Why Tony Abbott refuses to support renewable energy

Robert C. Johnston.


THERE is that memorable line from The Great Gatsby which reads, “So we beat on, boats against the current, borne back ceaselessly into the past.”

Its interpretation can differ depending on the reader. Who is in the boat? Could it be Tony Abbott? Valiantly paddling against a wind of change? Or is it the Australian people? Hoping to forge forth to a new future against a stubborn tide of old ways of doing things.

This week it emerged that Tony Abbott has directed the Clean Energy Finance Corporation to no longer invest in wind energy and small-scale rooftop solar.

Last month he lamented “visually awful”, noisy, and potentially unhealthy wind turbines, proudly stating that – given half a chance – his government will try to limit their expansion.* Well, it looks like he’s fulfilled at least that promise.

wind turbine

Most people have argued that Abbott is out of touch with where the world is headed regarding renewable energy. And, let’s face it, he is. But the things he says about renewable energy are not said because of a lack of intelligence. They are not said because he is blind to what the future holds. He knows all too well what renewable energy means.

The real reason Tony Abbott refuses to support renewable energy is because he believes it is an existential threat to Australia’s economic livelihood.

For decades we have been digging up our ground and selling it overseas for massive profit. Economically, it has been a wonderful situation for our country. An increase in renewable energy usage will bring down electricity prices, threatening investments in coal and therefore the status quo – so by Abbott’s calculations renewable energy must be bad.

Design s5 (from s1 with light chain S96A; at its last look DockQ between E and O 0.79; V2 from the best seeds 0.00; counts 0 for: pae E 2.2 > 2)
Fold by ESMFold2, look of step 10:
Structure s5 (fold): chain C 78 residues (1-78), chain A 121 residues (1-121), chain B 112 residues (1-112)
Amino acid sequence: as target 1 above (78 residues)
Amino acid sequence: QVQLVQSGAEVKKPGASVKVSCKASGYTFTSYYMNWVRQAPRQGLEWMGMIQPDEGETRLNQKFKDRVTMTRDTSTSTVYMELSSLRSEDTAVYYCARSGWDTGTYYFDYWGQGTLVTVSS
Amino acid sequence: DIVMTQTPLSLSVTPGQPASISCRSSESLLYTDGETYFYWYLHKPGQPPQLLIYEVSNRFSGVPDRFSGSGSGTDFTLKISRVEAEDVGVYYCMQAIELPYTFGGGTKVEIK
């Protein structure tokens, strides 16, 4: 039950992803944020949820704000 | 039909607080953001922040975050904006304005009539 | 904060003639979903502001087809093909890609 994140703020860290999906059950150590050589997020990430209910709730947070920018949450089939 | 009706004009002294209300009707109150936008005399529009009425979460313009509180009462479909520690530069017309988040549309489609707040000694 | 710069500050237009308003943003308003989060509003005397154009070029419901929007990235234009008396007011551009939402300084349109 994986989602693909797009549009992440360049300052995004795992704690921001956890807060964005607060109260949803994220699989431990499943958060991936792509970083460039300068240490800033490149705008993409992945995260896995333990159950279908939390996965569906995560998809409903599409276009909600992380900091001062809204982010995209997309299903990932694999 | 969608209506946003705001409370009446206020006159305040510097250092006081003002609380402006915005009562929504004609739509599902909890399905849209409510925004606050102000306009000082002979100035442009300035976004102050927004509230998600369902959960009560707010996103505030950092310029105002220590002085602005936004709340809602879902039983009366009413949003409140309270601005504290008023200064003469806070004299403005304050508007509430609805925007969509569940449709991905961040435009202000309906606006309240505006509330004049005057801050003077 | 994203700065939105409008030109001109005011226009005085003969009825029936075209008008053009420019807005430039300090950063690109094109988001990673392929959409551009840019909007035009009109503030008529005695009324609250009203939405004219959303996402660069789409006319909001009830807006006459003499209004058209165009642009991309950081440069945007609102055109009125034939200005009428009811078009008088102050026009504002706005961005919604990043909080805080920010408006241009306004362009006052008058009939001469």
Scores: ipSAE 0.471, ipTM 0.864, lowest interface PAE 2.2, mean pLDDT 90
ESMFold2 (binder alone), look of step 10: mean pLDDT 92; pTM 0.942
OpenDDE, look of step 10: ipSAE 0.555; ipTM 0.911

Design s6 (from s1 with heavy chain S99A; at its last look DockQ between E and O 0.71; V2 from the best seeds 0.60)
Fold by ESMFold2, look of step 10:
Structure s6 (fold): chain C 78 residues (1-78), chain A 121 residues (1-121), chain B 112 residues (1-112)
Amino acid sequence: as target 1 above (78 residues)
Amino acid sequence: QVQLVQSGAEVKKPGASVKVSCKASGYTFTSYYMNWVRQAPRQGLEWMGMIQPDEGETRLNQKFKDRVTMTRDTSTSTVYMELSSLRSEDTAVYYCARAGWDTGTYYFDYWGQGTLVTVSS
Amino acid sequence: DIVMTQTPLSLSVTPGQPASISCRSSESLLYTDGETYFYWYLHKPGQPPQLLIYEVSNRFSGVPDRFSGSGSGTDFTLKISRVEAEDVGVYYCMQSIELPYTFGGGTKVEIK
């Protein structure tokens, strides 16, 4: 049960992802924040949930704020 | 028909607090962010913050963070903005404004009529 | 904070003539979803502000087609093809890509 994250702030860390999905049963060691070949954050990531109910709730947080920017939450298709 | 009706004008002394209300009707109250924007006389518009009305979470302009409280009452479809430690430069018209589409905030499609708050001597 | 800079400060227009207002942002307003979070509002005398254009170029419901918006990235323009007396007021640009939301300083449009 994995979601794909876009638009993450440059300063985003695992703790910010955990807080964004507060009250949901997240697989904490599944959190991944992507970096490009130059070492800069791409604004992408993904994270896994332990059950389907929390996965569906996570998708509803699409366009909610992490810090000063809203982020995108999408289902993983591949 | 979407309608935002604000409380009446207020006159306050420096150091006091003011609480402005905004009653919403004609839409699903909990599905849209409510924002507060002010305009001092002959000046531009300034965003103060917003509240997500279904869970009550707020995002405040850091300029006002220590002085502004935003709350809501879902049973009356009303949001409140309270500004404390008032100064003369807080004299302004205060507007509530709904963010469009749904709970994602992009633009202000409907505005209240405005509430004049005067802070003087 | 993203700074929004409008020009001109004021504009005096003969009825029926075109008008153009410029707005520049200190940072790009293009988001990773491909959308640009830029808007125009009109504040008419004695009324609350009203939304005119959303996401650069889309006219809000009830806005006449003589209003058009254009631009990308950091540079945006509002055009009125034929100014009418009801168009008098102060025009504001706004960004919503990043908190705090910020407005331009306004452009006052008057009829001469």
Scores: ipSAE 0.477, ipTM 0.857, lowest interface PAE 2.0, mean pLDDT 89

In some ways it is hard to blame him for his stance. He is an economist, the product of his education. But, regrettably, he has made the conscious decision to ignore changing circumstances. The mining boom is on the wane. And global consciousness is shifting.

In recent times we have witnessed too many government decisions made without long term vision. One significant example is a lack of foresight in not taking advantage of the mining boom – not investing in new infrastructure; not diversifying our economy to prepare for the industries of the future.

There has been the nail in the coffin of our local automotive industry, a decision made coincidentally just before free trade agreements were signed promising us cheaper imported cars.

Those in government are so fundamentally opposed to economic protectionism and have been so hypnotised by the mining boom that they have let our other industries simply die out at the hands of foreign competitors, many of which are subsidised by their own governments.

Free markets all the way, they say.

Our manufacturing workforce is dwindling. Our prosperity is tied to iron ore and coal sales. We increasingly rely on imports. If our trade routes were ever blocked, we would be an island nation held to ransom.